Author(s): Jesse Andrews
The "New York Times"-bestselling author of "Me and Earl and the Dying Girl" comes a social novel in the tradition of "1984, " set in a mind-blowing world where every person's physical size is directly proportional to their wealth. The poorest of the poor are the size of rats, and billionaires are the size of skyscrapers.
Jesse Andrews is best known for his hilarious YA books The Haters and Me and Earl and the Dying Girl. But his most recent YA novel, Munmun, is a gritty, dystopian read about money. It’s set in an alternate world in which people are different sizes according to their wealth. So, the squirrel-sized poor (littlepoors) exist among the skyscraper-sized richest of the rich (bigriches).
Every day is a struggle for 14-year-old littlepoor Warner and his older sister Prayer. They must avoid being trampled by much bigger people, run over by enormous cars and eaten by cats. They know they must scale up, but how?
Andrews' quirky humour is back in this gripping satire about the world’s reliance on the dollar. A mix of Swift's Gulliver's Travels andthe language of Orwell's 1984, it’s a little bit gruesome, but great for fans of sci fi and Michael Grant’s Gone series. 14+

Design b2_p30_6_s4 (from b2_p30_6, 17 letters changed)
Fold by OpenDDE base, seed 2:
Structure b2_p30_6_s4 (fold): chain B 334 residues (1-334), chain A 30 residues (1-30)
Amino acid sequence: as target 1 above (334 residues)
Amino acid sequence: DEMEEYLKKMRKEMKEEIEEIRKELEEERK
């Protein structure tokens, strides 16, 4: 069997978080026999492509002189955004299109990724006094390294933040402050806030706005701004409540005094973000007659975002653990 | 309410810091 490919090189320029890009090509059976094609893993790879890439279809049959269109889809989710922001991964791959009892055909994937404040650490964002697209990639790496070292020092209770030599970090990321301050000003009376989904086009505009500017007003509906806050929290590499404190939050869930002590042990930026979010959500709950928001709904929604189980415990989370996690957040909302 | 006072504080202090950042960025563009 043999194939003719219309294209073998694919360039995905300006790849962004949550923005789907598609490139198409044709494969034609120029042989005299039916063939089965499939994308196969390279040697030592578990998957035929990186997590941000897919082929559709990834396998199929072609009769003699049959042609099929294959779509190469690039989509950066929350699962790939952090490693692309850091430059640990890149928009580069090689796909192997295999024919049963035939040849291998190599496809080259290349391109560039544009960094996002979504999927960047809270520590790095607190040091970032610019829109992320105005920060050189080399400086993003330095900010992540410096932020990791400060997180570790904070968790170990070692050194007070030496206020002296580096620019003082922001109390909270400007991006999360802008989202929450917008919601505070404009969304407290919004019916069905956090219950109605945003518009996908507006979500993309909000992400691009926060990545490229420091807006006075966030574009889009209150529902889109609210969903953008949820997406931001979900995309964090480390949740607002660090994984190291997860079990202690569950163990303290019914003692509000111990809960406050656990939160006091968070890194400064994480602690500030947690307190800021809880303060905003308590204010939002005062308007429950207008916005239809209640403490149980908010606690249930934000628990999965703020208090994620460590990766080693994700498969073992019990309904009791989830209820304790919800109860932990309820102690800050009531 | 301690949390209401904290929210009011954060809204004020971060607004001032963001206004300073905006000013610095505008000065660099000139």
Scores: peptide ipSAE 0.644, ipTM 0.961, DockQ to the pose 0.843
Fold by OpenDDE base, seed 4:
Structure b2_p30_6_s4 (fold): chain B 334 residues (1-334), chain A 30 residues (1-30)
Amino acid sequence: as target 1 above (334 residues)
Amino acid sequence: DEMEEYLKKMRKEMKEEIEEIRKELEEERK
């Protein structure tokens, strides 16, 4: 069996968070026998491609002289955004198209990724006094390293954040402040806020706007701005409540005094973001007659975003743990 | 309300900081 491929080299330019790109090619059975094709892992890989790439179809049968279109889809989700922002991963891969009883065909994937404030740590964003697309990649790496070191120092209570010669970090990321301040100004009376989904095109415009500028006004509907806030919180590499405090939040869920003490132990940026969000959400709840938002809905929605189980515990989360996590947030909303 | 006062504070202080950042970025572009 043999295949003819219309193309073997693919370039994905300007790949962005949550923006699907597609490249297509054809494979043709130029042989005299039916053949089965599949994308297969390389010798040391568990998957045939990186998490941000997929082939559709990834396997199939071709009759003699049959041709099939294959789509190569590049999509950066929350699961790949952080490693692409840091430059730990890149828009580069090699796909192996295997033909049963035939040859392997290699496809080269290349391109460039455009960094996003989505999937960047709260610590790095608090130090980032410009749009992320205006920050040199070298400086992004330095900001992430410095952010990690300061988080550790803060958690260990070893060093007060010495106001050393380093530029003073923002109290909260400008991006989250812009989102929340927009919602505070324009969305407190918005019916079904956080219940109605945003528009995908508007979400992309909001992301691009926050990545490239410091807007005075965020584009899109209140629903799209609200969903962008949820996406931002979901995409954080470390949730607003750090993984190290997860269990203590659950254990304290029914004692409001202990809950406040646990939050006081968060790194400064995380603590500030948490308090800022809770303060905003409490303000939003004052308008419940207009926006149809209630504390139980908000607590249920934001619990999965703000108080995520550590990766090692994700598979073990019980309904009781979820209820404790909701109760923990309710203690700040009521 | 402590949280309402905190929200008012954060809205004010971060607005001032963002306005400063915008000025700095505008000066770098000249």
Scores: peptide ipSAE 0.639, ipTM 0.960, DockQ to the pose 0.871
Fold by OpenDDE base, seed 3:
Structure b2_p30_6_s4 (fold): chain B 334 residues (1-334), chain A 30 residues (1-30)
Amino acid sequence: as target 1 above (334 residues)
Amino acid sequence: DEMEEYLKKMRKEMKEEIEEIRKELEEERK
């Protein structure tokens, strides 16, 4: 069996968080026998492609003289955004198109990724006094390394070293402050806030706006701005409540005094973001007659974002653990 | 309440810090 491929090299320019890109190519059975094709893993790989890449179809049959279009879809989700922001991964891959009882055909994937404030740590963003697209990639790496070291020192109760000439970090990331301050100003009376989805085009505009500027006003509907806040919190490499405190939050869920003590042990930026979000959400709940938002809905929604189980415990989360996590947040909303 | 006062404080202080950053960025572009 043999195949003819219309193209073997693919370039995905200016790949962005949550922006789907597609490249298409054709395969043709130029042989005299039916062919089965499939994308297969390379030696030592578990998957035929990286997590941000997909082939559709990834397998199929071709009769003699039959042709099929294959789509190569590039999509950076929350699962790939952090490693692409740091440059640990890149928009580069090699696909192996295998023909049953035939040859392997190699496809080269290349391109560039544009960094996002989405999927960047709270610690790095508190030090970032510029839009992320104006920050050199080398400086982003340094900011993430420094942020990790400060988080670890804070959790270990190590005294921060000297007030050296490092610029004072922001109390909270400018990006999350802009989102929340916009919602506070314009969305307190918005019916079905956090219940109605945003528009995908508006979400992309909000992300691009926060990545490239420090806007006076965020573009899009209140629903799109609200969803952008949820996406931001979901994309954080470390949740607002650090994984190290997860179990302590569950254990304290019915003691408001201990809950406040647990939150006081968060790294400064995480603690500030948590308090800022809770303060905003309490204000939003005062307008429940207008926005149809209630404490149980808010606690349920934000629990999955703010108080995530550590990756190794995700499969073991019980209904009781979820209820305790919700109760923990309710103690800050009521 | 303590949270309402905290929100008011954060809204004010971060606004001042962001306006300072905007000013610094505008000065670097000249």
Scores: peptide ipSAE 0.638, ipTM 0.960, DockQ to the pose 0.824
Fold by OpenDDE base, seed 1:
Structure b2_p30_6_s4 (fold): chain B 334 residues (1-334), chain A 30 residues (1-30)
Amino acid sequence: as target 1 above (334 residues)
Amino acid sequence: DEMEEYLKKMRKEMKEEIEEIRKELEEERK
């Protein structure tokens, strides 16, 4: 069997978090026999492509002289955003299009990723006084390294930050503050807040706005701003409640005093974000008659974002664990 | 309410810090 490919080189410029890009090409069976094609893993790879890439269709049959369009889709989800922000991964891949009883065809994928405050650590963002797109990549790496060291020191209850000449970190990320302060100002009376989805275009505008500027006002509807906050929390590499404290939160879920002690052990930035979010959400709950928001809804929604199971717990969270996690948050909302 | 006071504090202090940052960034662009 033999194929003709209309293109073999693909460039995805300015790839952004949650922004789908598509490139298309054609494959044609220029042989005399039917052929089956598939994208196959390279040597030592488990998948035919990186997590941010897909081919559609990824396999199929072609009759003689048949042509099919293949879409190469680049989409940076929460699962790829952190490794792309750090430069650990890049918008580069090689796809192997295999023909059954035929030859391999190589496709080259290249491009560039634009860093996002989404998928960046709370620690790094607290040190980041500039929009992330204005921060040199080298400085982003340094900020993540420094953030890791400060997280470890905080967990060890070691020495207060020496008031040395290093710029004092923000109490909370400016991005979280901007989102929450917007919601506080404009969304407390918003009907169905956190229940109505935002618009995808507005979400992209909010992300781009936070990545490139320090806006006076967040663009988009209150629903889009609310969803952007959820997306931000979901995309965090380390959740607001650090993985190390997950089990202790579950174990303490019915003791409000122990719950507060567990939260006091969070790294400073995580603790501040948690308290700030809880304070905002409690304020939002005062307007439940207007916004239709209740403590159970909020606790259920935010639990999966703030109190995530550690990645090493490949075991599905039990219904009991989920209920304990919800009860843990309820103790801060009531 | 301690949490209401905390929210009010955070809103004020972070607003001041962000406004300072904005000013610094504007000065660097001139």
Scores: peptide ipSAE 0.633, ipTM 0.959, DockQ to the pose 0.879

I've always enjoyed science fiction, and when it makes social commentary at the same time I'm really hooked. On top of that, this book has a completely new premise - the people in it are literally big or small (or anywhere in between) depending on how much money they've got. This is the obscentiy of extreme wealth and extreme poverty put into an excellent novel about 2 littlepoors (narrated by Warner, the brother) trying to find a way out of tiny.
- Kathleen @ Dorothy Butler Childreb's Bookshop, April 2018.
Jesse Andrews is a novelist, screenwriter, and former German youth hostel receptionist. He was born and raised in Pittsburgh, Pennsylvania, and is a graduate of Schenley High School and Harvard University. His books include Me and Earl and the Dying Girl (2012) and The Haters (2016) and his scripts include the Sundance Grand Jury-prize winning adaptation of his book Me and Earl. He currently lives in Brooklyn, along with roughly 95% of America's novelists.